Sacramento, Calif.-based modern rock act Cake kicked off a short U.S. tour Friday night (Aug. 31) at the Roseland Theater in Portland, Ore. The group is out in support of its recently released fourth
Sacramento, Calif.-based modern rock act Cake kicked off a short U.S. tour Friday night (Aug. 31) at the Roseland Theater in Portland, Ore. The group is out in support of its recently released fourth album, "Comfort Eagle," its first for Columbia.
Earlier this month, the set debuted at No. 2 on Billboard's Top Internet Album Sales chart, and at No. 13 on The Billboard 200. "Comfort Eagle," which stands at No. 47 on the album chart this week, has sold 208,000 copies in the U.S., according to SoundScan.
The album's strong reception isn't something that's lost on the band. "It feels like, in a general sense, that the band is just hunkering down into the barrel of a cannon, about to be shot like a circus clown across the circus tent," Cake singer John McCrea tells Billboard.com.
Part of the success can be pinned on a quartet of video clips supporting the single, "Short Skirt/Long Jacket," that McCrea conceived and financed. In each, the band isn't seen. Instead, as the song plays in the background, a series of random people on the street comment on it as they listen to it through headphones.
"I was sick of the idea of doing another video," McCrea says of the concept. "I'm not against all videos. I would just like to have an interesting video, rather than an uninteresting video."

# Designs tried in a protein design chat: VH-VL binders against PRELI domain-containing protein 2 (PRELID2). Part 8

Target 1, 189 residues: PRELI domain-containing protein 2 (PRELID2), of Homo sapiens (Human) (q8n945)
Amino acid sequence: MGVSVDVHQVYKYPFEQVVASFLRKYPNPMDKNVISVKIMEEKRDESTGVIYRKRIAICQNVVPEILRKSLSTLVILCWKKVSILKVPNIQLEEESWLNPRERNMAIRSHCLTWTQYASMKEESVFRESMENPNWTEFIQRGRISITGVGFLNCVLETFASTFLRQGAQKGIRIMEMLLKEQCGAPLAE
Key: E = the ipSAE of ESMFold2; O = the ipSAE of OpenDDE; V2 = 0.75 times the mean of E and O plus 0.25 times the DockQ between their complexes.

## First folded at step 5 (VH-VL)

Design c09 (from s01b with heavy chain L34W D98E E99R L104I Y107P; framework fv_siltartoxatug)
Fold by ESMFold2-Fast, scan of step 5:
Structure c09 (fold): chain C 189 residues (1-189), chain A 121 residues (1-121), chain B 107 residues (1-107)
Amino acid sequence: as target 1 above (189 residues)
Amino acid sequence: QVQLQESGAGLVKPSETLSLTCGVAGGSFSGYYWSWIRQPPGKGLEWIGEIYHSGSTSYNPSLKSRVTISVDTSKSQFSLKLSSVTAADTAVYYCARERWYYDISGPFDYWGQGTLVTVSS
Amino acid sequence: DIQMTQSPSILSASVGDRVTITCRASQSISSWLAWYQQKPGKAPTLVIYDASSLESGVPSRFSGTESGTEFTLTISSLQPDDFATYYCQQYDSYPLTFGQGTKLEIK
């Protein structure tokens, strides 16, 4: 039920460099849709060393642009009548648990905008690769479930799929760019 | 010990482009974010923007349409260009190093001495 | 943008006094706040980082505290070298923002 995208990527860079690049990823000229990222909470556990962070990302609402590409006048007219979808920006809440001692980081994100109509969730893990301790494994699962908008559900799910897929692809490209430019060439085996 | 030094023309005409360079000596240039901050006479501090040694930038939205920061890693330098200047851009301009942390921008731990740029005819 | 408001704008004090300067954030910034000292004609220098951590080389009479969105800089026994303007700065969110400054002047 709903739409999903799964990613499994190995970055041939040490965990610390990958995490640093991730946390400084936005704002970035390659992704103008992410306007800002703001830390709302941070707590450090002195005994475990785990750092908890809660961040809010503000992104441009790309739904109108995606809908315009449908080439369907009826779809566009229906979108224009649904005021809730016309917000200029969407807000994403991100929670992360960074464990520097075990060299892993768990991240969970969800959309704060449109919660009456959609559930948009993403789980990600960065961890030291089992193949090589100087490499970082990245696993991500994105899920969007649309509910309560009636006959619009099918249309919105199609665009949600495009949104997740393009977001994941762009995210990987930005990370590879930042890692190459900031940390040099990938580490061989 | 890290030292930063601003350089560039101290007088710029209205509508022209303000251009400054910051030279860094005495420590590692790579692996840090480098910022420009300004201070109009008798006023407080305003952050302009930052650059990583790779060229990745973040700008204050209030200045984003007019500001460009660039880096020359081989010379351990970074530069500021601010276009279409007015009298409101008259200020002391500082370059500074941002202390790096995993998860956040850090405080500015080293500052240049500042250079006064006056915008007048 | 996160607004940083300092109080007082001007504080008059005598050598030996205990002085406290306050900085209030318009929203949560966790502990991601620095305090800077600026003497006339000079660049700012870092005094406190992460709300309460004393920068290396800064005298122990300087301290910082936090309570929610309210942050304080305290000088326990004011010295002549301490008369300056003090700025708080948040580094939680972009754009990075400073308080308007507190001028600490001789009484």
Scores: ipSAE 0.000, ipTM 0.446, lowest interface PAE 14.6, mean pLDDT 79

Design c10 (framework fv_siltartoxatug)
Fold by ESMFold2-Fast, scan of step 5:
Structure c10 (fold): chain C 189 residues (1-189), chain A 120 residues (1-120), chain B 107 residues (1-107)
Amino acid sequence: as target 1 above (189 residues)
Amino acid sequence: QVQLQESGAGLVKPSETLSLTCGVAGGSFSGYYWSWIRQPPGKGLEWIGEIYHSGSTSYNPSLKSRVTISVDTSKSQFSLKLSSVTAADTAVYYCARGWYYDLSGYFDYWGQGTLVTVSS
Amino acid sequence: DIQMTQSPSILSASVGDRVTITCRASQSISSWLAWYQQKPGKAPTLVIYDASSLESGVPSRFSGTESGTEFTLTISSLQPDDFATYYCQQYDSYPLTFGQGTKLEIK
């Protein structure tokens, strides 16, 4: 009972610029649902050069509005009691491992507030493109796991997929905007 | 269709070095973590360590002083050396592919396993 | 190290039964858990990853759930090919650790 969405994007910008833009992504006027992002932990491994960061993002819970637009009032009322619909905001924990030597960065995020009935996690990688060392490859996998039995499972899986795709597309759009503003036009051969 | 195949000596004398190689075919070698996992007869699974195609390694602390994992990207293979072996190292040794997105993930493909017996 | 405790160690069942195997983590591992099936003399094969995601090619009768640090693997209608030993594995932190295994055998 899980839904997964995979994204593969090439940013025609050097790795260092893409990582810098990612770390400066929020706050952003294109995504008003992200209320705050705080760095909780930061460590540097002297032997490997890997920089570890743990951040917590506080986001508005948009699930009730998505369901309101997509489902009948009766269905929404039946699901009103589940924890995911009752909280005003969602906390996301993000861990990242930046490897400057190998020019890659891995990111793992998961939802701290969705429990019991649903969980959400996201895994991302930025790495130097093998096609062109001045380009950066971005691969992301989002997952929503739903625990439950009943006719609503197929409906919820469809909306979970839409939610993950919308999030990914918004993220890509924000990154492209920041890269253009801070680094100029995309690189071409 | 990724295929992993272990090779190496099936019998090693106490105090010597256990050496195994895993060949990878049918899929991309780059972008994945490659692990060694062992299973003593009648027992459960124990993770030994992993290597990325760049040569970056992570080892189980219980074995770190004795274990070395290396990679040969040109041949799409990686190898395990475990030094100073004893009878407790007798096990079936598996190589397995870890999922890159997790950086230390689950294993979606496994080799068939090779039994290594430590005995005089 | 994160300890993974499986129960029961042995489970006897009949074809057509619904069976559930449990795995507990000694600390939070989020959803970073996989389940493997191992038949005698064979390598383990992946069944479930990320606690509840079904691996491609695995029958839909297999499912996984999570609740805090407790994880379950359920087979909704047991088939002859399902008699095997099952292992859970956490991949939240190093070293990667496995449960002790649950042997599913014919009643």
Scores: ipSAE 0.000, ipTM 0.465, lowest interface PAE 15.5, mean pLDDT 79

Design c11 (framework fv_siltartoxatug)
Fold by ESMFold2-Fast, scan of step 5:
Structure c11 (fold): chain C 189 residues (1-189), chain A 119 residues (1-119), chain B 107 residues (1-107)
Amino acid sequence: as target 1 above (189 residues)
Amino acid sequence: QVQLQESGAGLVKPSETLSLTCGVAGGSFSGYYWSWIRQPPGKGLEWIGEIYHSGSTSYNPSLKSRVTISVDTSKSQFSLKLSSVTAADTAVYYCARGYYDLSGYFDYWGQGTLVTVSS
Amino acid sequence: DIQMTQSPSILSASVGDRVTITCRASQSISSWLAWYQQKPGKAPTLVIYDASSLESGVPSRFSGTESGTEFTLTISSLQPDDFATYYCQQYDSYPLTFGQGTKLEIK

And viewers have found it to be very interesting. The video has been in the top-20 of MTV's most-played videos for more than a month, according to Broadcast Data Systems, which monitors airplay. And the single, which peaked at No. 7 on Billboard's Modern Rock Tracks chart, is currently at No. 12 in its 11th week on the chart.
With new drummer Pete McNeal (replacing Todd Roper, who left after recording "Comfort Eagle") in tow, the band is, more or less, ready to hit the road. "It's like being a truck driver or a carny," McCrea says, making no secret of his distaste for the touring process. "There's a sort of greasiness to it that I don't appreciate all the time... It can make you feel insincere, because there's no investment to any particular community. You just play a show and move on."
Along with theatre and club dates, Cake will play a handful of festivals, notably Seattle's Bumbershoot Festival on Labor Day, the annual San Diego Street Scene event (Sept. 7), and Chicago's Oyster Fest (Sept. 8). After a brief European tour in October, it's probable that the band will launch a more extensive North American tour sometime after that. "I'm sure we'll be strong armed into that," McCrea laments.
Here are Cake's confirmed tour dates:
Aug. 31: Portland, Ore. (Roseland Theater)
Sept. 2: Vancouver (Vogue Theatre)
Sept. 3: Seattle (Bumbershoot Festival)
Sept. 5-6: San Francisco (the Warfield)
Sept. 7: San Diego (San Diego Street Scene)
Sept. 8: Chicago (Oyster Fest)
Sept. 10: Denver (Fillmore Auditorium)
Sept. 12: Los Angeles. (Mayan Theatre)
Sept. 13: Phoenix (Celebrity Theatre)
Sept. 15: Dallas (Bronco Bowl)
Sept. 16: Austin, Texas (Stubb's BBQ)
Sept. 17: Houston (Aerial Theatre at Bayou Palace)
Sept. 21: Stockton, Calif. (Fox Theatre)
Oct. 6: Hamburg, Germany (Grosse Freiheit 36)
Oct. 7: Cologne (Live Music Hall)
Oct. 11: London (Shepherd's Bush Empire)